People often think of the medieval age as exemplifying the opposite of logic–not so.

This is my favorite text from that time, and this is the specific edition I had

$1.54, why not? Literally the best way to spend $1.54. This is the book I’ve spoken of that I used to play a game with- flip open to any page, and halfway through that page you’re going to start remembering the realm of the forms, and being suspicious of “the world”, the people and their meaningless chatter. In a word, you’ll begin to recall what is important in life.

Let’s take another medieval thinker, Anselm, and the idea he formulated fewer than a thousand years ago (1078 CE), the ontological argument for the existence of God, “who”, according to him, is “a being than which no greater can be conceived”.

“That’s nature, you’re talking about nature.”

What is the nature of nature?

“Well, it’s Nature.”

What do you mean by that capitalization? Are you attributing some sort of divinity to nature?

“Blasphemer! Capitalize Nature this instant!”

Okay… Nature. What is the Nature of Nature?

“It’s…”

Yes, what is it? What is Nature? Further, if you can answer that, what is God? Further, why is it that you believe that one is truer than the other?

“Look, I know my Derrida, so now I’m going to question your divine-signifier, this “truer”- what do you mean by that? Is truth divine to you?”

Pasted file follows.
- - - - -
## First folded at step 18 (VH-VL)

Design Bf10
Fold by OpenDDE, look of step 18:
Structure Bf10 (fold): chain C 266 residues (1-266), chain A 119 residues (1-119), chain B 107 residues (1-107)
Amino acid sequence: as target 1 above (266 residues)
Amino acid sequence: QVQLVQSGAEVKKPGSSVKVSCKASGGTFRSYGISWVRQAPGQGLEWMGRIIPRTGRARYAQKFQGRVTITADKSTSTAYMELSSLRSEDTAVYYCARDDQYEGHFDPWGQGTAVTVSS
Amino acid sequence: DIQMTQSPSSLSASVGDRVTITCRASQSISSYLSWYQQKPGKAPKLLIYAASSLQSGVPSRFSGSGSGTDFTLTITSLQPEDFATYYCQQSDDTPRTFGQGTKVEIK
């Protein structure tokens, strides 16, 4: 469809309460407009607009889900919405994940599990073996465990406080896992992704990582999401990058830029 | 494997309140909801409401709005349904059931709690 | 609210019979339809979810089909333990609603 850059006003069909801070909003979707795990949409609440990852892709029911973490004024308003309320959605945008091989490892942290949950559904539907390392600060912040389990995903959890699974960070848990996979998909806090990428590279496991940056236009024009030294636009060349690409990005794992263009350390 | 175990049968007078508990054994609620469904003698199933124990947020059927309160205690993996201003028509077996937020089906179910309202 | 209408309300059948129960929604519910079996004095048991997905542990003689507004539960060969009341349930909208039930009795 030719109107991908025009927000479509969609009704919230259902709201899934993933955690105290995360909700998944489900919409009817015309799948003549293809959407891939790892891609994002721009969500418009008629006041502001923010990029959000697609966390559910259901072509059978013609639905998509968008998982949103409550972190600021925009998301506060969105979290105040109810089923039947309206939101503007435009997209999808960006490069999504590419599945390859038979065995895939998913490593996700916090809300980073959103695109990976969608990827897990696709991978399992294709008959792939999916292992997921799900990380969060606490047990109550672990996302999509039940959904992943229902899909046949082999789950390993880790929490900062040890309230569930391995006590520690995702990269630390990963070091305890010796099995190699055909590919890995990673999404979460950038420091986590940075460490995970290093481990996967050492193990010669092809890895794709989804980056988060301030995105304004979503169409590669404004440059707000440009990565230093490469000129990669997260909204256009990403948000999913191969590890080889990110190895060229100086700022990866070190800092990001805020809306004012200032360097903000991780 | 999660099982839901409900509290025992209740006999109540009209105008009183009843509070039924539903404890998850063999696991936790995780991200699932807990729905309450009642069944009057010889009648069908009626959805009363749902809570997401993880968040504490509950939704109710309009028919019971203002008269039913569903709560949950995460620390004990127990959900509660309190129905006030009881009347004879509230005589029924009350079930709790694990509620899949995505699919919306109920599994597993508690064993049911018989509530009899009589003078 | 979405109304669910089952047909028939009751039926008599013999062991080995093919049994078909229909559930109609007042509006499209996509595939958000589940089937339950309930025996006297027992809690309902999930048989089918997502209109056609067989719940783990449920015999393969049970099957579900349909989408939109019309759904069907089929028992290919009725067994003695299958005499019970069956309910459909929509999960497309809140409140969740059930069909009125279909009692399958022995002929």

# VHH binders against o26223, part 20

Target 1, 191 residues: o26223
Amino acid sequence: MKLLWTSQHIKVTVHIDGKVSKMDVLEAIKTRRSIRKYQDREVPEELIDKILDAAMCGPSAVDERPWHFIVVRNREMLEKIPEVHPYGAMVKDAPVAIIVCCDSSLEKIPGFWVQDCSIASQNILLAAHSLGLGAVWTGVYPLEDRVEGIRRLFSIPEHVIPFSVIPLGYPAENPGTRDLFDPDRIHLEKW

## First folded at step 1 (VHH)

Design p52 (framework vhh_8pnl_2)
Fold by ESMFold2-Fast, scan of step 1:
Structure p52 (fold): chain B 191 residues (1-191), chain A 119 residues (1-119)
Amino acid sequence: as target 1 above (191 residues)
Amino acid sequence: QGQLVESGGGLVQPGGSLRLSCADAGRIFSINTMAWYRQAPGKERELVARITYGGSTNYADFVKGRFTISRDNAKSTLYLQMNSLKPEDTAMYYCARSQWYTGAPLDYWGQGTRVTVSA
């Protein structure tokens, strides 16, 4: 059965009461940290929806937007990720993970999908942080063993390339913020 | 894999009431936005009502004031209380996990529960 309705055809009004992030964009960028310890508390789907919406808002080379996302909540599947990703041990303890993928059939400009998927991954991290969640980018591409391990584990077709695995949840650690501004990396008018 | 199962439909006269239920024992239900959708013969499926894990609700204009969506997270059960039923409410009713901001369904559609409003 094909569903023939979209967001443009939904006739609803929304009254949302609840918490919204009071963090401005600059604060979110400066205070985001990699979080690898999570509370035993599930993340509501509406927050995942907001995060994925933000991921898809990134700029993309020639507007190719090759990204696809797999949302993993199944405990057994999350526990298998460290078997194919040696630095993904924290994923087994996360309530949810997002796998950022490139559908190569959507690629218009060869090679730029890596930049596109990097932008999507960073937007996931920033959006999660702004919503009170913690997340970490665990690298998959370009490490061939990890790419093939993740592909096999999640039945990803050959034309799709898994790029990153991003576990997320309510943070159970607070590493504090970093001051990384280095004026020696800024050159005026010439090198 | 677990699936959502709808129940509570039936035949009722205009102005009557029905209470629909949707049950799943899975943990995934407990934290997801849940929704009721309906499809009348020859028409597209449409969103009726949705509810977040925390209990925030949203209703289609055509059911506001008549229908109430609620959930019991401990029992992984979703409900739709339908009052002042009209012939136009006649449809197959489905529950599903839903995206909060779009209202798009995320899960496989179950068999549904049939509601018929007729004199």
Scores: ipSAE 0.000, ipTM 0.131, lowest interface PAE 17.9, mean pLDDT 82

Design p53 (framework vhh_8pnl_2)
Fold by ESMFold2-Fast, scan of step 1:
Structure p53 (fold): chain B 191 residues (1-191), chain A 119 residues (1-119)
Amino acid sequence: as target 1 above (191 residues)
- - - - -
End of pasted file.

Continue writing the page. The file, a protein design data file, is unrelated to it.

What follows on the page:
Is it not to you? Let’s return to this idea of Anselm’s that might have gotten lost during this brief chat- God is “a being than which no greater can be conceived”. When we invoke God we are admitting that there is something beyond our purview when we speak of truth or nature, i.e. we return again to this error of begging the question, where we wonder why truth is true, and what the nature of nature is. Invoking God is our human way of saying there is something truer than truth, because truth is always self-contained by its own logic- “Why is truth true? Well, because…” Likewise with nature, it’s an infinite regress of what is the nature of the nature of the nature of nature? We, humbly, call that God.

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